Tumor growth models are important to create an engineering background for cancer treatment either by using the models for simulations and evaluation of treatment protocols or, if combined with control engineering, by designing treatment protocols. A well-defined tumor growth model must describe the physiological processes and the measurements as well. Growing tumors are composed of dead tumor cells (forming the necrotic part) and living, proliferating tumor cells (forming the proliferating part); when tumor volume is measured, these parts are measured together. Most of the known tumor growth models do not consider the modeling of the necrotic part. Starting from a minimal model of the tumor growth under bevacizumab treatment, the aim of the current research is to extend it incorporating the volume and dynamics of the necrotic part and the pharmacodynamics and mixed-order pharmacokinetics of the applied drug. The extended model is validated using measurements with mice as hosts, colon adenocarcinoma as tumor, and bevacizumab as the drug used for treatment. The results show that the extended model can describe the important physiological phenomena and shows a good fit to the average of the measurements.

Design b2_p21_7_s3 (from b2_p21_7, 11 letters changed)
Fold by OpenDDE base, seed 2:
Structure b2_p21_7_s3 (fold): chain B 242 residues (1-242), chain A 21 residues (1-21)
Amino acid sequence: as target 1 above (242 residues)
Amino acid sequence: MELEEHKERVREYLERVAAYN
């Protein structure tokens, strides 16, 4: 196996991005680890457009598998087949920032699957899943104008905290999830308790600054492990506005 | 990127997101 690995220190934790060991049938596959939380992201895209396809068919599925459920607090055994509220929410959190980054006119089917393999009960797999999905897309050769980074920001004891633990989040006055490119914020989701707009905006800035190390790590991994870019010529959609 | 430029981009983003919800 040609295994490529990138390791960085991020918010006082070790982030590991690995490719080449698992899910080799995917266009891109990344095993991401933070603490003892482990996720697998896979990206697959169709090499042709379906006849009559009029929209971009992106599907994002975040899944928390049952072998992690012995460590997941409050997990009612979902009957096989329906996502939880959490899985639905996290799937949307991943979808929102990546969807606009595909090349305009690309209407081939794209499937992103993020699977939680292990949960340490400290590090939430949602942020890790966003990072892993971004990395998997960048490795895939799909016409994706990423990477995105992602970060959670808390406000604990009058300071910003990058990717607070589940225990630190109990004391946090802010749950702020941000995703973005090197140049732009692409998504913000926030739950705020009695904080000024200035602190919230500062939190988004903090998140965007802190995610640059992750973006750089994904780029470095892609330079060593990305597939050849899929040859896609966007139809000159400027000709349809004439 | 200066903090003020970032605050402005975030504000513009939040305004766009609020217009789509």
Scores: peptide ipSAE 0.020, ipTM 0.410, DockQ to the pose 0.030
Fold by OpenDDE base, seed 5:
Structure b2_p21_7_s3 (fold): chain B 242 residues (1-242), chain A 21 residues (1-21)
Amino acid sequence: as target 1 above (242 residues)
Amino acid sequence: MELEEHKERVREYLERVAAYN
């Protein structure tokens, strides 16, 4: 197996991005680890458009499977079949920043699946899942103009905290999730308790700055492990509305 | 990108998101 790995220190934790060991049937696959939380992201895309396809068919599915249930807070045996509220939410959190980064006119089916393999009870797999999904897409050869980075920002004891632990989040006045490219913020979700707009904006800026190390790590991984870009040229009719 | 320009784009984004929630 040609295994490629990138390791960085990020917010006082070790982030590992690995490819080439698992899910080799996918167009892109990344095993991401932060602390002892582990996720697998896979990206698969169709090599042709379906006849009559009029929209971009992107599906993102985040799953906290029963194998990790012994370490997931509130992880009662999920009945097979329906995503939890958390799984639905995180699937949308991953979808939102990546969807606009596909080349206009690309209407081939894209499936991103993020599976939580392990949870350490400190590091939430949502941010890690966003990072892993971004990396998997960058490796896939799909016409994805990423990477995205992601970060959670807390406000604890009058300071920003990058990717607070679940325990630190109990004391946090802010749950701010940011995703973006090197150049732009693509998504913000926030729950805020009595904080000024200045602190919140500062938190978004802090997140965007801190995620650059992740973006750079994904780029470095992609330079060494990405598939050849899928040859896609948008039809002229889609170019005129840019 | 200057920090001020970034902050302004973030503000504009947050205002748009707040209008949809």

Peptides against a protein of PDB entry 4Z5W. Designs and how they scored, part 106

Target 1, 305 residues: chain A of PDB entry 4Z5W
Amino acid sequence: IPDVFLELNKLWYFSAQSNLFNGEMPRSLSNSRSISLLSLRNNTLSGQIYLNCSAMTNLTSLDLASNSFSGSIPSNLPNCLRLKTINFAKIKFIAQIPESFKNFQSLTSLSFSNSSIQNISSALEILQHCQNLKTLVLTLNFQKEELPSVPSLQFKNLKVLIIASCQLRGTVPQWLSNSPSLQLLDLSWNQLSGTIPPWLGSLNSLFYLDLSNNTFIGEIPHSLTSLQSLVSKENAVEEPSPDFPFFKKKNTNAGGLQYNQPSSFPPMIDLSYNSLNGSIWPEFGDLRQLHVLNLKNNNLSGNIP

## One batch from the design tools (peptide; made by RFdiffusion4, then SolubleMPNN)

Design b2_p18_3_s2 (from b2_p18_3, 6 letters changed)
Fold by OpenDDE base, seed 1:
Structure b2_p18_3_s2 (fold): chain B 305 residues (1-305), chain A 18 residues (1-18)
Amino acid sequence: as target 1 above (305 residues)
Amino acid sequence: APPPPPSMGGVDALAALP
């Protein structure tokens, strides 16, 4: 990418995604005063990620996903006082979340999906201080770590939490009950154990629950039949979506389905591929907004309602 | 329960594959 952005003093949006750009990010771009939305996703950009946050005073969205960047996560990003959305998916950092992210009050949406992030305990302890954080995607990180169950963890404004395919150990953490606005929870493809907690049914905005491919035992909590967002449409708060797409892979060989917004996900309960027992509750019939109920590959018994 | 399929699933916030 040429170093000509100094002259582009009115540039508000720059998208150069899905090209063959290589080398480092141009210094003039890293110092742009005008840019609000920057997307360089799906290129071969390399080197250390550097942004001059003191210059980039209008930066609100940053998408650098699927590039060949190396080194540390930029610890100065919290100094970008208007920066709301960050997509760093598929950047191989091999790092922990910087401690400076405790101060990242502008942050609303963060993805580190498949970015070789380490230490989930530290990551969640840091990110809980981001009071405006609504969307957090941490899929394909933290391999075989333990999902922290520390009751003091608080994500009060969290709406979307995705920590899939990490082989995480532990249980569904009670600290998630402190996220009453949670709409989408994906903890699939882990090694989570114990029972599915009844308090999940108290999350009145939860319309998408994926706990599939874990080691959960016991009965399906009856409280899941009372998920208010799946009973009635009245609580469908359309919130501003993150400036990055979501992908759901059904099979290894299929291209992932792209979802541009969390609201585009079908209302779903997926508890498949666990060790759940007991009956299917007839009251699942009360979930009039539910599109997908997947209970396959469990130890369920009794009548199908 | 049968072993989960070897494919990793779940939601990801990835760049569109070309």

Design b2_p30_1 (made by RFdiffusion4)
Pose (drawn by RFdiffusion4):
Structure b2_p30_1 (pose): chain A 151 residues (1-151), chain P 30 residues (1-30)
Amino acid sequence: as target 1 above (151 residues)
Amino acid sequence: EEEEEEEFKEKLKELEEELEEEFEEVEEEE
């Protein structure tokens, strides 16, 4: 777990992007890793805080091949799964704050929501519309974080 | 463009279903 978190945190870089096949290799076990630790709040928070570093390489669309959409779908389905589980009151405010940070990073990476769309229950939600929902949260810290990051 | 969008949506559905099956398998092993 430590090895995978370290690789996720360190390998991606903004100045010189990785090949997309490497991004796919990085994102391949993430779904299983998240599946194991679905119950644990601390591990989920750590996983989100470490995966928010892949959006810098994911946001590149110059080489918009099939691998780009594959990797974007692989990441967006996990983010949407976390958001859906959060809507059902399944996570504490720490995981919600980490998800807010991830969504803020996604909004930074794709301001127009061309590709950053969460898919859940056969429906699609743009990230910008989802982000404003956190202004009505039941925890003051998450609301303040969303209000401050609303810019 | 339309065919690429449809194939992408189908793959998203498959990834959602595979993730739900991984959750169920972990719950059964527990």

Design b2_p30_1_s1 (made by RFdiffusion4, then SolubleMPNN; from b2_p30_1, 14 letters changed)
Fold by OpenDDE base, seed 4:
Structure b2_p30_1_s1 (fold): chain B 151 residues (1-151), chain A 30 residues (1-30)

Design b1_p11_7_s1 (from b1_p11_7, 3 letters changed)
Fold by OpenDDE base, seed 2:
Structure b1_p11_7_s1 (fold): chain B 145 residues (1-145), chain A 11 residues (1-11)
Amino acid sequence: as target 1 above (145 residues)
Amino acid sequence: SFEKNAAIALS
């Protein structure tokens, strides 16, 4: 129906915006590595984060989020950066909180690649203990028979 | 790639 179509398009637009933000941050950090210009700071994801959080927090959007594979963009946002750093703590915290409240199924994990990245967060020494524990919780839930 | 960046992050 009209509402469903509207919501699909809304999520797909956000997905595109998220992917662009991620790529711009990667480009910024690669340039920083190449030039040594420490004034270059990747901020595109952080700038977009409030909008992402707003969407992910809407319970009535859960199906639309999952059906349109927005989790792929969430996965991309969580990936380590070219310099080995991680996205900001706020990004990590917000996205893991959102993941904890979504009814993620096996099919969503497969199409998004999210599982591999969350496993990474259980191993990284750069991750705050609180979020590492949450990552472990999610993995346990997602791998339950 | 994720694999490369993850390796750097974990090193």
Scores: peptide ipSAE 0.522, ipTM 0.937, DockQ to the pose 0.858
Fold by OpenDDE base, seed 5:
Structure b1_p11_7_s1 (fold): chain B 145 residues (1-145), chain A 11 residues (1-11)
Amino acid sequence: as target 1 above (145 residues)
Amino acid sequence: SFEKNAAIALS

ASJC Scopus subject areas